A group of media and technology companies including Microsoft Corp. and Walt Disney Co. have agreed in principle to allow consumers to make legal backup copies of next-generation video discs and share their content on portable devices.
The group, which also includes International Business Machines Corp., Intel Corp., Matsushita Electric Industrial Co. Ltd. and Time Warner Inc.'s Warner Bros., will not have any technology to license until the end of the year.
But the announcement, released late on Tuesday, marks a shift in the way the movie industry has reacted to the threat of online piracy of its films.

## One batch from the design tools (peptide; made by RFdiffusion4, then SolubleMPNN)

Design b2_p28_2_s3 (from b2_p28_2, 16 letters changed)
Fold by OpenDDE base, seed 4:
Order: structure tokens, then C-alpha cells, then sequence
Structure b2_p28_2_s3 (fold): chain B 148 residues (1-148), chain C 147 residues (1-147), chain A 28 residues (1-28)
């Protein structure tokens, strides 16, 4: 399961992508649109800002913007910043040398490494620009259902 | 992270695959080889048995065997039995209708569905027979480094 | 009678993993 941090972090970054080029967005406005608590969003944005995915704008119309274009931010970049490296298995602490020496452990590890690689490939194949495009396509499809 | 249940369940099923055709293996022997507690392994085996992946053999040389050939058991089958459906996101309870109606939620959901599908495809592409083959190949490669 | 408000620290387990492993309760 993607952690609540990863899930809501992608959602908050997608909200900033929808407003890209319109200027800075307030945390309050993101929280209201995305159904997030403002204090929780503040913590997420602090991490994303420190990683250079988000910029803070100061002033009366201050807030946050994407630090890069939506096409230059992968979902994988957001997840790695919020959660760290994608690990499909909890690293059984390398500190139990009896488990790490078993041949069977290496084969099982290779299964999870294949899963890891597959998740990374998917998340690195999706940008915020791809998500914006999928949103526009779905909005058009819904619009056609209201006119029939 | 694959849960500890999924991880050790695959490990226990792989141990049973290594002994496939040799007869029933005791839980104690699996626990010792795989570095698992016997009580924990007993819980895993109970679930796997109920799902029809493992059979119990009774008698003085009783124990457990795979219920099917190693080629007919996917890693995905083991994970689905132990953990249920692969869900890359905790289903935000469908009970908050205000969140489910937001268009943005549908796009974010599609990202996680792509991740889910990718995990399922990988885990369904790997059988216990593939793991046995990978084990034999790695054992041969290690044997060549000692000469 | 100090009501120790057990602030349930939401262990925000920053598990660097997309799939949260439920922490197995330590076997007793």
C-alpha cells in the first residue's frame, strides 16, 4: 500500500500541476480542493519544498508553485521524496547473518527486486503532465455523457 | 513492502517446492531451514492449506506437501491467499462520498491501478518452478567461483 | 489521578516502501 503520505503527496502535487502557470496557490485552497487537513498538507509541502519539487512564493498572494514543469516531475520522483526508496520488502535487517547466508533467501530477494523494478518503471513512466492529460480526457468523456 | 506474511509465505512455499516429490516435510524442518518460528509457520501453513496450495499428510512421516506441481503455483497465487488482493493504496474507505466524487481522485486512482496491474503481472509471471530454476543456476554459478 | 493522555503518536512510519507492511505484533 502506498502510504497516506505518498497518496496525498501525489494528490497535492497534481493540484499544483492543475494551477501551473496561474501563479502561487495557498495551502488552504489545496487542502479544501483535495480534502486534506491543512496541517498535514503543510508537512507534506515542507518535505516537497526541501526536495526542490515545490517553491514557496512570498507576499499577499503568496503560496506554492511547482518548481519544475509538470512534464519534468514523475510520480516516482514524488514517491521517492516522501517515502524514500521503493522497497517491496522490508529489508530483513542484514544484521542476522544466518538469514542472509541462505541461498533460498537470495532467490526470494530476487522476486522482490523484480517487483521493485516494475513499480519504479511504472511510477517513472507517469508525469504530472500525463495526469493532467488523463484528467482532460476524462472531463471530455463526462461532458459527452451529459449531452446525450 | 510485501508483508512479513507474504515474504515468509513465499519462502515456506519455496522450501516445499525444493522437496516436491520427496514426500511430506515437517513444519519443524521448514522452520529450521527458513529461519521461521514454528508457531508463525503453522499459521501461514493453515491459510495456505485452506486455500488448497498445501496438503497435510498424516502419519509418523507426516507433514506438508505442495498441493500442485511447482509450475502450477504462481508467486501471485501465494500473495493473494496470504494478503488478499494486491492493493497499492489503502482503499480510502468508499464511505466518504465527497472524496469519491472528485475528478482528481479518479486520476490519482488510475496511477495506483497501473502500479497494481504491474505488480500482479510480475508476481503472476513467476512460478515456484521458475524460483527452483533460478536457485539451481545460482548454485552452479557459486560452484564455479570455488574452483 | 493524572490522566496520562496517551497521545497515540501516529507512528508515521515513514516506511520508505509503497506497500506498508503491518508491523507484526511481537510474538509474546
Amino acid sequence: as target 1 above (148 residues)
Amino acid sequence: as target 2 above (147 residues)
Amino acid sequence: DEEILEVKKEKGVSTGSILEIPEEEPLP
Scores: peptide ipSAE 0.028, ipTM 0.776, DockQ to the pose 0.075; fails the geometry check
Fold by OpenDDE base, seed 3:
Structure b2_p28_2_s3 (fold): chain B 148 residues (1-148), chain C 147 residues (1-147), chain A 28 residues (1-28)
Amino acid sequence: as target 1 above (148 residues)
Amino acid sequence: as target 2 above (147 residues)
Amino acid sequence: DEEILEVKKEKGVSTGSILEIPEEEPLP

Current DVDs are protected by a system called CSS, for content scrambling system, which prevents copying. The computer and consumer electronics industry have pushed to allow less-encumbered sharing of media between TVs, computers, and portable players.
The new alliance has named its yet-to-be-developed content protection technology "Advanced Access Content System." The system will be available to be licensed later this year.
Next-generation DVDs are expected to deliver superior video and audio, although technology and media companies have yet to reach a consensus on which of the competing DVD formats will prevail as the industry standard.
From Yahoo News